The selections for the fifth CineGouna Platform (CGP) include directors who have films screened in the next edition and previous recipients of platform support. Al Timimi says a film event attracts like-minded artists. “The filmmakers trust the GFF and, likewise, the festival is confident in their abilities and is willing to go the distance for them. “

The value of a project, he adds, does not lie in the names but in its quality. “We don’t revolve around big names or geographic representation, and that’s what makes the CineGouna platform one of the most important platforms at the Arab level. It also serves as a bridge between Arab films and major international festivals.

One of CGP’s notable successes is the film Hanging Gardens by Iraqi director Ahmed Yassin Al Daradji, which won the official jury prize at the Final Cut 2021 at Venice Workshop. “This film was supported by GFF two years ago while it was in development and is being supported again in post-production. The only reason for such continued support is our admiration for this ambitious project.

Regarding the newly introduced programs, this edition will see the launch of the El Gouna Green Star Award, a competition of films on the environment reviewed by a specialized jury. It includes five films.

GFF will also host the second Filmlab: Palestine and Cinephilia Productions’ Sunbird Stories, which focuses on short films centered and directed for children and adolescents in the Arab world. For the next three rounds, Sunbird Stories will be handing out prizes at their workshop finals during the festival.

From this year, the FIPRESCI Prize will reward a first film by an Asian or African filmmaker rather than the best Arab film.

There is also the Khaled Bichara Prize, which was developed this year to focus on short films, and includes 120 Egyptian projects. “I think this competition is one of our most vital additions, as it has brought a community to GFF that may have struggled to reach it.”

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For his part, artistic director Amir Ramses, himself a filmmaker, believes that the success of the GFF is its connection with sales agents, distributors and international filmmakers, which has evolved in five rounds. “Compared to the first round, there is now a growing confidence in the El Gouna Film Festival and a willingness to show the most prominent films of the festival, which you can see in our program. “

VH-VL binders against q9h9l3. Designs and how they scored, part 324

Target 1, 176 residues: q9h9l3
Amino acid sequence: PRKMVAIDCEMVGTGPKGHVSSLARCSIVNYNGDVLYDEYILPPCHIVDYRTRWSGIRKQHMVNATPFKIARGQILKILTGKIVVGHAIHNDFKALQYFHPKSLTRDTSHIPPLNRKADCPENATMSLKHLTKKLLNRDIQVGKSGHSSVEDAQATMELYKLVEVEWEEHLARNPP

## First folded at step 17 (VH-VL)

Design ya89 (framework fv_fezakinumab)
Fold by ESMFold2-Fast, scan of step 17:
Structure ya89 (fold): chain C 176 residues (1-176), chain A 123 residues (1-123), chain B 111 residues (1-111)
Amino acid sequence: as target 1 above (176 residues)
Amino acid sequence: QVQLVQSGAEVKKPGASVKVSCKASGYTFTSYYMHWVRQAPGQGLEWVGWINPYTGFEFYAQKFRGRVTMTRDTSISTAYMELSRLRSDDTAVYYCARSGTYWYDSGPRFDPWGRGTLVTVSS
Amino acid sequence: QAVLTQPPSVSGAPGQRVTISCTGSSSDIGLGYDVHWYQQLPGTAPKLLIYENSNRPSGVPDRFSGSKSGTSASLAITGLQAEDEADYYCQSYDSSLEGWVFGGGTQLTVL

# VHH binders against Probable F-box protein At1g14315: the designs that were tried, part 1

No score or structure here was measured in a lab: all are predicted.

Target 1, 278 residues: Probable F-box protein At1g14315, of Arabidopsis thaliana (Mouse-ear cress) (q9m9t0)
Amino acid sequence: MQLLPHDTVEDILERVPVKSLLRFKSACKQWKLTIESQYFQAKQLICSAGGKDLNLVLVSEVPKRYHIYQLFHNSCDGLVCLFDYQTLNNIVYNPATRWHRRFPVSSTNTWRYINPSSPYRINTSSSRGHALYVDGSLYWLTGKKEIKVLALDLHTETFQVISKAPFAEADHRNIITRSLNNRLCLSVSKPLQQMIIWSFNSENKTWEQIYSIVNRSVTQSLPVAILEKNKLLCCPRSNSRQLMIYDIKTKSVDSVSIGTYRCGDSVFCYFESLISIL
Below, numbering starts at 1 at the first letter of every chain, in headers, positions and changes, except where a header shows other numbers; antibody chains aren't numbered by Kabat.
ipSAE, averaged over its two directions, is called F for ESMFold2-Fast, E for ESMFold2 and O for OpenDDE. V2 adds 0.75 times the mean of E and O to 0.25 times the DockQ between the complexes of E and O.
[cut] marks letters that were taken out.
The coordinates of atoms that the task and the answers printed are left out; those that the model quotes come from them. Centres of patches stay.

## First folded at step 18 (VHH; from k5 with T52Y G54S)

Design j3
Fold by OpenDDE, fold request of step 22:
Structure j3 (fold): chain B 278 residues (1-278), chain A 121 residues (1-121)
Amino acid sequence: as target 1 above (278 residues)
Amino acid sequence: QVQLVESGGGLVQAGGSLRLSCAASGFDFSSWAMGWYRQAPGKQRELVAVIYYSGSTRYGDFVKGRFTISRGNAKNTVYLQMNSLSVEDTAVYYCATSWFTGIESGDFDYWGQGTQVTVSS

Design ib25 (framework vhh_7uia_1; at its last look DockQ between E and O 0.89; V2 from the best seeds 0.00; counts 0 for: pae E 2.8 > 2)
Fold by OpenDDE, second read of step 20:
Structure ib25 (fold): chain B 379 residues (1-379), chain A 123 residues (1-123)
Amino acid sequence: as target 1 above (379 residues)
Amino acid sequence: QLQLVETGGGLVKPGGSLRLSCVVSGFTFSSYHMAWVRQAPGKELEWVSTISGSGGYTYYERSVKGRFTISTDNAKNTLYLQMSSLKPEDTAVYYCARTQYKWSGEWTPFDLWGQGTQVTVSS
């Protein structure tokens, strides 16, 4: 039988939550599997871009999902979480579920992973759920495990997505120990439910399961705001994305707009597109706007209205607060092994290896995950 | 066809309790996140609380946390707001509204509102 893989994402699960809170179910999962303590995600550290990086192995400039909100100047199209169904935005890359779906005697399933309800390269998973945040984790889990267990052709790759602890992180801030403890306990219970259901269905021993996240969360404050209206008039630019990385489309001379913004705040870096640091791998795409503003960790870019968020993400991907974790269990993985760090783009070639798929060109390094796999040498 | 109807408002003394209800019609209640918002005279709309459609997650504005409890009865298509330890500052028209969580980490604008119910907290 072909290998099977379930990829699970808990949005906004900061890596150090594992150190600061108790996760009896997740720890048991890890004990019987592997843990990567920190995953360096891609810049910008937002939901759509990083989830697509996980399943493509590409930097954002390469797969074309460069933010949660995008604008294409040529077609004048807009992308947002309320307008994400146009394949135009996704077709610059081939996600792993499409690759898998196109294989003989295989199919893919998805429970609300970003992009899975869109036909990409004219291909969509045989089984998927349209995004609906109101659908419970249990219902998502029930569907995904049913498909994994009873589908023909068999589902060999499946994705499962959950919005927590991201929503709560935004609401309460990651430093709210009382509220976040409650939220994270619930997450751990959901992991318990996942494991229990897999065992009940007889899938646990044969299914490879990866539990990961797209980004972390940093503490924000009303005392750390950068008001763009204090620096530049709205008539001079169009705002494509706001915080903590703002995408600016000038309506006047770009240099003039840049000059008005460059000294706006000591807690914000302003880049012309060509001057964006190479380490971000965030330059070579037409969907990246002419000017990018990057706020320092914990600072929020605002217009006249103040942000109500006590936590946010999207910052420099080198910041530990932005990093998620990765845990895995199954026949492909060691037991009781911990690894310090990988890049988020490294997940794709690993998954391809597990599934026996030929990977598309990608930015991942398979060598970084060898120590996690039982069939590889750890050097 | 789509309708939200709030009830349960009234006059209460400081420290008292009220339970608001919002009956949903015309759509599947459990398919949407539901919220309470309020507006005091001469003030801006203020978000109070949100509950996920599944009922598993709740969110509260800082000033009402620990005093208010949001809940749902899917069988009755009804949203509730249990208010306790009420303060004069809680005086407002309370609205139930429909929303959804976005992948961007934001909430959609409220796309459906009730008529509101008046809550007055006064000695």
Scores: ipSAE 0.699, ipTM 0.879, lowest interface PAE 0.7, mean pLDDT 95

What Ramses aspires to in the next rounds is greater openness to a variety of cinematic styles and approaches through competitions that can accommodate them. He says that kind of development usually happens after the festival has reached a certain degree of stability. This year, for example, the festival includes a few experimental films. “But I hope there will be a full program of experimental films in the future, among other cinematic styles.”

Another important achievement is that the challenge posed by the El Gouna Film Festival through its previous editions has had a positive impact on the quality of films and programs at other festivals.

This tour has the largest number of Egyptian films, reflecting the cyclical nature of Egyptian production. This year there were too many outstanding films for an international festival to accommodate, and yet, Ramses says, there could still be more Egyptian films.

This round has a specifically French flavor, he adds. “I can say that around 10% of the program is Egyptian, 10% French. But the flavor I mean is as much about quality and names as it is about quantity. There is The French Dispatch by Wes Anderson, which had its world premiere at Cannes, Everything Went Fine by François Ozon, Another World by Stéphane Brize, Happening, le Lion d’or at the Venice Film Festival, by Audrey Diwan, and Drift Outside by Xavier Beauvois.

Ramses struggled to choose from a large number of outstanding Arab films, some of which were painfully turned down. The same applies to film projects, the number of which has increased to 13 despite the logistical pressure that this puts on the program.

In the spotlight this year is Palestinian Mohamed Bakri, an actor who has appeared in international and Arab films as well as an important director. “This is a time when Bakri needs Arab support more than ever, in light of the restrictions imposed on him by the occupation because of his documentary film, Jenin, Jenin. He deserves all the praise and support he can get.

Egyptian film star Ahmed Al-Sakka is also honored who, “like it or not, helped change the Egyptian cinematic landscape, especially in the action genre, by raising professional standards.”

Famous American director Darren Aronofsky, whose collaboration with cinematographer Matthew Libatique has created an influential visual brand, gives a master class. “He has many admirers and students in the Arab region. “

Krzysztof Kieslowski, whom Ramses considers “one of the ten most important directors in the history of world cinema”, is celebrated on the occasion of his 25th death anniversary.

As for his own work, Ramses thinks El Gouna may have slowed it down a bit, but it’s a sacrifice worth making.

“It allowed me to do something else that I also like to do in terms of, for example, the large number of films that I have seen in those five years. The hope is that we will reach a stage of stability that will allow me to work faster as a director. “